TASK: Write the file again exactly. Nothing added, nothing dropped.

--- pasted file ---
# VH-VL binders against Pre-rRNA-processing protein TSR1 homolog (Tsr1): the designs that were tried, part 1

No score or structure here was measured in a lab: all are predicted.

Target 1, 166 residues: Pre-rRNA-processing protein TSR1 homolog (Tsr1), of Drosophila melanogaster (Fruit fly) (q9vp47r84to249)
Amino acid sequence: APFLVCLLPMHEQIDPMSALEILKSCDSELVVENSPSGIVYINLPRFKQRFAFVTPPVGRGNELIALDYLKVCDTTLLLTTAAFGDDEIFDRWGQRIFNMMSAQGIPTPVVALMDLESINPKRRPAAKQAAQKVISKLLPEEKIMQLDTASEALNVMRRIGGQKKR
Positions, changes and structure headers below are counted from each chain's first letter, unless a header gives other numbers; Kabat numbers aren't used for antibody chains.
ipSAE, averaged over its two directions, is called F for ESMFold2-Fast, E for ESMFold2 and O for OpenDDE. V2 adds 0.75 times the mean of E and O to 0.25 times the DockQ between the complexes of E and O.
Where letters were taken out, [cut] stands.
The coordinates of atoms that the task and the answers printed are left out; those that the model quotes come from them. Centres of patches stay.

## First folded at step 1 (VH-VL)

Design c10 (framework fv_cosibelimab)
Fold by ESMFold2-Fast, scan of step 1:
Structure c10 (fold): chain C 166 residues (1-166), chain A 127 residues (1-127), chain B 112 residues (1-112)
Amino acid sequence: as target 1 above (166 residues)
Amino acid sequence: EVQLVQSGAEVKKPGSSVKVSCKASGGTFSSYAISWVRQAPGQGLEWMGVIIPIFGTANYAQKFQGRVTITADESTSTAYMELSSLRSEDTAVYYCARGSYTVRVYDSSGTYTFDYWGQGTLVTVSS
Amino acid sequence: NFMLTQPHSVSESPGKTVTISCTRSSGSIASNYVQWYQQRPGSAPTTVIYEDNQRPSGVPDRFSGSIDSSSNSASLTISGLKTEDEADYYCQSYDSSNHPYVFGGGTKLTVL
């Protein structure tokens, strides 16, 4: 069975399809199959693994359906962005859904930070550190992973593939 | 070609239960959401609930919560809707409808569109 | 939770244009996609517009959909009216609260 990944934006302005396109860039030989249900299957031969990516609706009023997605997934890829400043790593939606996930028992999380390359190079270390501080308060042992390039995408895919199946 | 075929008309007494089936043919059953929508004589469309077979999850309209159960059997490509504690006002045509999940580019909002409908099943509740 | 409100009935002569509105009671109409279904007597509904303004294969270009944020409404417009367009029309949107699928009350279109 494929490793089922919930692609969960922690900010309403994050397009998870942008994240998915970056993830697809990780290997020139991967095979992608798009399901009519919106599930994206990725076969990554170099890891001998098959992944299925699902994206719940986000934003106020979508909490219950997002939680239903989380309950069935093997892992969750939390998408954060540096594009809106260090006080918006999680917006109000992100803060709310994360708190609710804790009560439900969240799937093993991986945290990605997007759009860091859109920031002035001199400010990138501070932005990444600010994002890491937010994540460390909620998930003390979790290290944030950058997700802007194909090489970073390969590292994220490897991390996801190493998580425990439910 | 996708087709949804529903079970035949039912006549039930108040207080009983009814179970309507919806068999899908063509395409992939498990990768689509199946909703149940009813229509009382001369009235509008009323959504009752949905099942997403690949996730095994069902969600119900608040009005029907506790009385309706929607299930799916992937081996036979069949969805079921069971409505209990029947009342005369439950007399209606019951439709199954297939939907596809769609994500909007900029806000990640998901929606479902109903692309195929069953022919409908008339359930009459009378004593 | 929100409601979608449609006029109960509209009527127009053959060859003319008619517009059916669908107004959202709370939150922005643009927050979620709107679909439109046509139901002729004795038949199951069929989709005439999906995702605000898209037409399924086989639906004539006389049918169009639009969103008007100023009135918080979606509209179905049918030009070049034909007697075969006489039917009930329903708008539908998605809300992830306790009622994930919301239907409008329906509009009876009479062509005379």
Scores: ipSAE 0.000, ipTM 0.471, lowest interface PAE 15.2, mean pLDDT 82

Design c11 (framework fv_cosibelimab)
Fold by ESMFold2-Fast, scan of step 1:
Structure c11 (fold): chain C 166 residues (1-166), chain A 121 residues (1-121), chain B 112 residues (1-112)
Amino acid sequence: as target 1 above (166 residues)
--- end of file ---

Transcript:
# VH-VL binders against Pre-rRNA-processing protein TSR1 homolog (Tsr1): the designs that were tried, part 1

No score or structure here was measured in a lab: all are predicted.

Target 1, 166 residues: Pre-rRNA-processing protein TSR1 homolog (Tsr1), of Drosophila melanogaster (Fruit fly) (q9vp47r84to249)
Amino acid sequence: APFLVCLLPMHEQIDPMSALEILKSCDSELVVENSPSGIVYINLPRFKQRFAFVTPPVGRGNELIALDYLKVCDTTLLLTTAAFGDDEIFDRWGQRIFNMMSAQGIPTPVVALMDLESINPKRRPAAKQAAQKVISKLLPEEKIMQLDTASEALNVMRRIGGQKKR
Positions, changes and structure headers below are counted from each chain's first letter, unless a header gives other numbers; Kabat numbers aren't used for antibody chains.
ipSAE, averaged over its two directions, is called F for ESMFold2-Fast, E for ESMFold2 and O for OpenDDE. V2 adds 0.75 times the mean of E and O to 0.25 times the DockQ between the complexes of E and O.
Where letters were taken out, [cut] stands.
The coordinates of atoms that the task and the answers printed are left out; those that the model quotes come from them. Centres of patches stay.

## First folded at step 1 (VH-VL)

Design c10 (framework fv_cosibelimab)
Fold by ESMFold2-Fast, scan of step 1:
Structure c10 (fold): chain C 166 residues (1-166), chain A 127 residues (1-127), chain B 112 residues (1-112)
Amino acid sequence: as target 1 above (166 residues)
Amino acid sequence: EVQLVQSGAEVKKPGSSVKVSCKASGGTFSSYAISWVRQAPGQGLEWMGVIIPIFGTANYAQKFQGRVTITADESTSTAYMELSSLRSEDTAVYYCARGSYTVRVYDSSGTYTFDYWGQGTLVTVSS
Amino acid sequence: NFMLTQPHSVSESPGKTVTISCTRSSGSIASNYVQWYQQRPGSAPTTVIYEDNQRPSGVPDRFSGSIDSSSNSASLTISGLKTEDEADYYCQSYDSSNHPYVFGGGTKLTVL
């Protein structure tokens, strides 16, 4: 069975399809199959693994359906962005859904930070550190992973593939 | 070609239960959401609930919560809707409808569109 | 939770244009996609517009959909009216609260 990944934006302005396109860039030989249900299957031969990516609706009023997605997934890829400043790593939606996930028992999380390359190079270390501080308060042992390039995408895919199946 | 075929008309007494089936043919059953929508004589469309077979999850309209159960059997490509504690006002045509999940580019909002409908099943509740 | 409100009935002569509105009671109409279904007597509904303004294969270009944020409404417009367009029309949107699928009350279109 494929490793089922919930692609969960922690900010309403994050397009998870942008994240998915970056993830697809990780290997020139991967095979992608798009399901009519919106599930994206990725076969990554170099890891001998098959992944299925699902994206719940986000934003106020979508909490219950997002939680239903989380309950069935093997892992969750939390998408954060540096594009809106260090006080918006999680917006109000992100803060709310994360708190609710804790009560439900969240799937093993991986945290990605997007759009860091859109920031002035001199400010990138501070932005990444600010994002890491937010994540460390909620998930003390979790290290944030950058997700802007194909090489970073390969590292994220490897991390996801190493998580425990439910 | 996708087709949804529903079970035949039912006549039930108040207080009983009814179970309507919806068999899908063509395409992939498990990768689509199946909703149940009813229509009382001369009235509008009323959504009752949905099942997403690949996730095994069902969600119900608040009005029907506790009385309706929607299930799916992937081996036979069949969805079921069971409505209990029947009342005369439950007399209606019951439709199954297939939907596809769609994500909007900029806000990640998901929606479902109903692309195929069953022919409908008339359930009459009378004593 | 929100409601979608449609006029109960509209009527127009053959060859003319008619517009059916669908107004959202709370939150922005643009927050979620709107679909439109046509139901002729004795038949199951069929989709005439999906995702605000898209037409399924086989639906004539006389049918169009639009969103008007100023009135918080979606509209179905049918030009070049034909007697075969006489039917009930329903708008539908998605809300992830306790009622994930919301239907409008329906509009009876009479062509005379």
Scores: ipSAE 0.000, ipTM 0.471, lowest interface PAE 15.2, mean pLDDT 82

Design c11 (framework fv_cosibelimab)
Fold by ESMFold2-Fast, scan of step 1:
Structure c11 (fold): chain C 166 residues (1-166), chain A 121 residues (1-121), chain B 112 residues (1-112)
Amino acid sequence: as target 1 above (166 residues)